Ron DeSantis: Suspends Campaign: Two days before Tuesday’s New Hampshire primary, Florida Gov. Ron DeSantis, once thought to be former President Donald Trump’s principal Republican challenger, announced that he is suspending his national campaign and endorsed the former president.

While DeSantis suspended his campaign, he didn’t soften his attacks on both President Joe Biden and fellow GOP challenger Nikki Haley. “I look forward to working together with him [Trump] to beat Joe Biden, who is the worst and most corrupt president in the history of our country,” DeSantis said.

Referring to Haley, Gov. DeSantis was quoted as saying, “I signed a pledge to support the nominee, and I will honor that pledge. He [Mr. Trump] has my endorsement because we can’t go back to the old Republican guard of yesteryear, a repackaged form of warmed over corporatism that Nikki Haley represents.”

The GOP presidential fight now winnows to two major contenders, former President Trump, and ex-UN Ambassador Haley. Tomorrow’s New Hampshire primary may be close; Trump, however, will easily win in Nevada on Feb. 6, after which the campaign heads to Haley’s home state of South Carolina on Feb. 24 where polling finds Trump holding a 2:1 lead. If such margin holds, the Republican nomination will effectively be clinched before Super Tuesday on March 5.

House

Louisiana: Congressional Map Passes Legislature — The Louisiana state legislature agreed upon legislation to create a new congressional map as part of their special session to satisfy a court order. The bill now goes to Gov. Jeff Landry (R) for his signature. The agreed upon plan creates a new 6th District anchored in Baton Rouge, which then stretches through Speaker Mike Johnson’s (R-Benton), virtually cutting it in half, to reach Shreveport. This satisfies the court order to create a second majority minority seat in the state (54 percent black). According to the Dave’s Redistricting App statisticians, President Biden would have carried the new 6th by a 59-39 percent majority.

The big loser on this map is five-term Rep. Garret Graves (R-Baton Rouge). He is now paired with Rep. Julia Letlow (R-Start) in a new 5th District seat that stretches along the Mississippi border on the south and east and going all the way to the Arkansas border on the north. The new 5th contains at least two-thirds of Rep. Letlow’s current constituency.

The partisan division will now award another seat to the Democrats, making the future Louisiana delegation 5R-2D. Under the plan, Speaker Johnson, Majority Leader Steve Scalise, and Reps. Troy Carter (D-New Orleans), and Clay Higgins (R-Lafayette) all get safe seats from a partisan perspective.

NY-3: New Poll Shows Tight Special Election Race — A newly released Emerson College survey (Jan. 13-15; 975 registered NY-3 voters; 819 likely voters; multiple sampling techniques) sees a close special election race developing between former US Rep. Tom Suozzi (D) and Nassau County Legislator Mazi Melesa Pilip (R). The ballot test shows a 45-43 percent split in favor of Suozzi.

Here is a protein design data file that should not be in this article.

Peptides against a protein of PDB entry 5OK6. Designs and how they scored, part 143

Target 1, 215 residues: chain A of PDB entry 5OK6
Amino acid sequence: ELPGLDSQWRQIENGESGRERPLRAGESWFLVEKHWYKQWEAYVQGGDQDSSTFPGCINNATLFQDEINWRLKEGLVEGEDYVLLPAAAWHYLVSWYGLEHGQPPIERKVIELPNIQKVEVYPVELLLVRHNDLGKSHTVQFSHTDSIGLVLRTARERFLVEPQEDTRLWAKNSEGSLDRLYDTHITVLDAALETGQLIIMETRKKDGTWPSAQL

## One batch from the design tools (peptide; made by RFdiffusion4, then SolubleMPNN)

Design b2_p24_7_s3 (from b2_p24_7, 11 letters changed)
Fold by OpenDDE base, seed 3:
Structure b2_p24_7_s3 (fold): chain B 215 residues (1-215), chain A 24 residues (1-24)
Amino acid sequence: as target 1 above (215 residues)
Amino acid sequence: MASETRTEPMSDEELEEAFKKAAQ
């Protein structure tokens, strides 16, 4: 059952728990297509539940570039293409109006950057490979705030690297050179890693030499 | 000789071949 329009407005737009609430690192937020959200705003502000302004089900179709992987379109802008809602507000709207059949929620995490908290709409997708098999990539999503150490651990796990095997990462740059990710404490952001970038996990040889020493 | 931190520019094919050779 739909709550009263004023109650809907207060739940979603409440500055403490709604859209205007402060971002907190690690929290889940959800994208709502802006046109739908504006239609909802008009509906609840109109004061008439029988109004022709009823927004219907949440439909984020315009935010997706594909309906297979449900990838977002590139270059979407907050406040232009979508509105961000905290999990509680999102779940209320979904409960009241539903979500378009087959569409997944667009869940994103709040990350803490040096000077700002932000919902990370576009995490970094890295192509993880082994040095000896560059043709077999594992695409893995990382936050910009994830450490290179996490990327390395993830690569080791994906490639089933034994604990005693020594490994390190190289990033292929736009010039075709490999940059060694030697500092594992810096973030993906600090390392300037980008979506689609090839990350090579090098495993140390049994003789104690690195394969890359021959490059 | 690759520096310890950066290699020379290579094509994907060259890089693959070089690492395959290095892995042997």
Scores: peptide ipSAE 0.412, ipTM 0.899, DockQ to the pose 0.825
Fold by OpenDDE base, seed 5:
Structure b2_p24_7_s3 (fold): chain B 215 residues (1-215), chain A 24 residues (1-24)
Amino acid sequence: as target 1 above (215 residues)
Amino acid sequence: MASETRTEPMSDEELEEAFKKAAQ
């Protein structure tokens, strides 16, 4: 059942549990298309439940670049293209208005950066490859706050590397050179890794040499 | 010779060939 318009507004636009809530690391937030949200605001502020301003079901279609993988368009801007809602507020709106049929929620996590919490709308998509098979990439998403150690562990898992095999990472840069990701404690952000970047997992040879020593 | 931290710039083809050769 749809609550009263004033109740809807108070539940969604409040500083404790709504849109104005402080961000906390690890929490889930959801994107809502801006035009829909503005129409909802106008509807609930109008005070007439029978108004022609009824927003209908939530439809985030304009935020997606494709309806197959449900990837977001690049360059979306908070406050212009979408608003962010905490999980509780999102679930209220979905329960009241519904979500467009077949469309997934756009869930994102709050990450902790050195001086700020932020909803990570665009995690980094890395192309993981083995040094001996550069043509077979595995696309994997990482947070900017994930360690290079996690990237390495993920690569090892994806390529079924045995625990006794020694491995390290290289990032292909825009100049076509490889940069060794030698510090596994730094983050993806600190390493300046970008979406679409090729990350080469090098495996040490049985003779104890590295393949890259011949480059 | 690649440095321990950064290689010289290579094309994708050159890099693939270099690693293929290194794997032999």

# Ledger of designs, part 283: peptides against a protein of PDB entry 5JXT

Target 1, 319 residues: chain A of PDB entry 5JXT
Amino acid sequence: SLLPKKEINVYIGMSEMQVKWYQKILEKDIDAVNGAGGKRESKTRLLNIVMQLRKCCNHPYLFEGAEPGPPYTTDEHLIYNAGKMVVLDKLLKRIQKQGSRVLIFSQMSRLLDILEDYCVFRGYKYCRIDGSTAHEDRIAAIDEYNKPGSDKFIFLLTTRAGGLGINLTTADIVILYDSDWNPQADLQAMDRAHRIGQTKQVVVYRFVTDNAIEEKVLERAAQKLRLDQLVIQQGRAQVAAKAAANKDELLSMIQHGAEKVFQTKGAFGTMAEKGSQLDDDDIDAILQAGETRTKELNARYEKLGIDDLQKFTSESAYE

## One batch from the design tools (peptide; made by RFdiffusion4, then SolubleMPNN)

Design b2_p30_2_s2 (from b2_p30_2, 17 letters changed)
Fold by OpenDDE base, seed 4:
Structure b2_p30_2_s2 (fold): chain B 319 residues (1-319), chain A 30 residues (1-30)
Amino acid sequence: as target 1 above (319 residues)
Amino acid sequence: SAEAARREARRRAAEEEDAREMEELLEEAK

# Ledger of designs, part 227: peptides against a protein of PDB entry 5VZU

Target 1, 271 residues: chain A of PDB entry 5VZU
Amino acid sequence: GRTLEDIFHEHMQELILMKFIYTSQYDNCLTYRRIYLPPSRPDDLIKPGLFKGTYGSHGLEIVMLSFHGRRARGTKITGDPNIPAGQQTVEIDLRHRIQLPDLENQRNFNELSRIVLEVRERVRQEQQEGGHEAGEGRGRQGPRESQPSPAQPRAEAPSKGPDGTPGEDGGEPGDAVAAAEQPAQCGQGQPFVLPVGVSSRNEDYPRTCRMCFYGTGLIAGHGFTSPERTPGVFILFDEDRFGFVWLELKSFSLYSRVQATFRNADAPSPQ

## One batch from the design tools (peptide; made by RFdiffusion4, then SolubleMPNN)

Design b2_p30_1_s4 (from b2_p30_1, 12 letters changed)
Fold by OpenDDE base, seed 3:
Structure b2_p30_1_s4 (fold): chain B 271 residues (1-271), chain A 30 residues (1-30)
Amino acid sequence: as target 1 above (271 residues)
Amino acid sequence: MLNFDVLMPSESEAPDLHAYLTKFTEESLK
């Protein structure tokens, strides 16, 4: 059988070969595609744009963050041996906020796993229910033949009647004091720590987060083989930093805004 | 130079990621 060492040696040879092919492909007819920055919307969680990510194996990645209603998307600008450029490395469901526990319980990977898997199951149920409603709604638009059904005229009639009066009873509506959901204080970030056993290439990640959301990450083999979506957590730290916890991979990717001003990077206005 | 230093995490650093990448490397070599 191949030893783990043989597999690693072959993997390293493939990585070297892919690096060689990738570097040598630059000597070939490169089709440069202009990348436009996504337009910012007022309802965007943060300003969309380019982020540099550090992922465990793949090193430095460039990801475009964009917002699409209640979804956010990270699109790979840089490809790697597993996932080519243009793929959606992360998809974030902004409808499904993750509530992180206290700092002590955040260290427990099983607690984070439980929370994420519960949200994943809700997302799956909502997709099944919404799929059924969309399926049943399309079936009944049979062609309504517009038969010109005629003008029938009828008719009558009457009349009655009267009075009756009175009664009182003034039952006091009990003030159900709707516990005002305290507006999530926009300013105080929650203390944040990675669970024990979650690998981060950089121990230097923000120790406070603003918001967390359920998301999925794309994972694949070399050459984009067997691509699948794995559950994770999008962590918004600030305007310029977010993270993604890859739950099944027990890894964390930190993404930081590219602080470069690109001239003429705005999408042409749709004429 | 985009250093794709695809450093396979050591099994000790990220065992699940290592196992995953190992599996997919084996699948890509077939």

The best news for the former Democratic congressman is that the most likely voters within the sample break for him on a 51-37 percent split. While the majority white vote (58 percent of the district population) favors Pilip 49-40 percent, the largest minority group, Asians (24 percent of the district population), overwhelmingly favor Suozzi (60-25 percent). Hispanics (13 percent of the population) are moving toward Pilip in a 44-33 percent clip.

Possibly the most troubling news for Suozzi are President Biden’s and Gov. Kathy Hochul’s (D) poor job approval ratings. Only one-third of voters, 33 percent, approve of President Biden’s performance in office (59 percent disapprove). Gov. Hochul’s numbers are even worse. Her approval index is 25:66 percent favorable to unfavorable. The special election is scheduled for Feb. 13.

States

Louisiana: Changing to Party Primary System — As part of the special Louisiana state legislative session, the House and Senate are sending a bill to Gov. Jeff Landry (R), one that he initiated, to change Louisiana’s primary voting system from a top-two jungle system to a partisan primary. The changes would take effect for the 2026 election and would institute a modified system where registered members of the political party must vote in their own primary while non-affiliated voters would have their choice of where to cast their ballot.

The change would mean, as in most other states, that only the political party nominees and qualified Independents would advance to the general election. The legislation would affect all federal races along with the state Supreme Court, the state school board, and the Public Service Commission. All other offices would continue with the current system of sending the top two finishers regardless of political party affiliation to the general election.